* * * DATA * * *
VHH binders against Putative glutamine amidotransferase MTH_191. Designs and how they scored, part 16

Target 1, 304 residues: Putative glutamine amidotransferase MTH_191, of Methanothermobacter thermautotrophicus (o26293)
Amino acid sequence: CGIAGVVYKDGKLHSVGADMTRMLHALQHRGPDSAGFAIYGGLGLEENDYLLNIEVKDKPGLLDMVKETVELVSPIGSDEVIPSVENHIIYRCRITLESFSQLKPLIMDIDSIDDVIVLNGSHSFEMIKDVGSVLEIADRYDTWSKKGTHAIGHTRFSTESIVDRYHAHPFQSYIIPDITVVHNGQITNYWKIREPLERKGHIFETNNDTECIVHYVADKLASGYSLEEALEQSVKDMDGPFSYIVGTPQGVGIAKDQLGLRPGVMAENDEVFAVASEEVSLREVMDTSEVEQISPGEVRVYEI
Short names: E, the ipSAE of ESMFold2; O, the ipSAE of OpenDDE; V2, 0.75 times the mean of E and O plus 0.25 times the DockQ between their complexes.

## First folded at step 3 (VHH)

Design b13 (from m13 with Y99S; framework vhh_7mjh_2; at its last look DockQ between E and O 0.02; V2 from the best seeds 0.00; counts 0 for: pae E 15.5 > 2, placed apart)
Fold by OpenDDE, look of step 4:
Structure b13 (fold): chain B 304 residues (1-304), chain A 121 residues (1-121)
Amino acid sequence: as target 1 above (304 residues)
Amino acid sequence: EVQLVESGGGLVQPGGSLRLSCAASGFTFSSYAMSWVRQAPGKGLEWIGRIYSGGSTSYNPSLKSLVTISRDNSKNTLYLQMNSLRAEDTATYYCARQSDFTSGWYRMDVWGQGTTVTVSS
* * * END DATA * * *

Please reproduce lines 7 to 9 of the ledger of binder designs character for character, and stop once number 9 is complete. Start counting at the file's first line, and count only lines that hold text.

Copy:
Fold by OpenDDE, look of step 4:
Structure b13 (fold): chain B 304 residues (1-304), chain A 121 residues (1-121)
Amino acid sequence: as target 1 above (304 residues)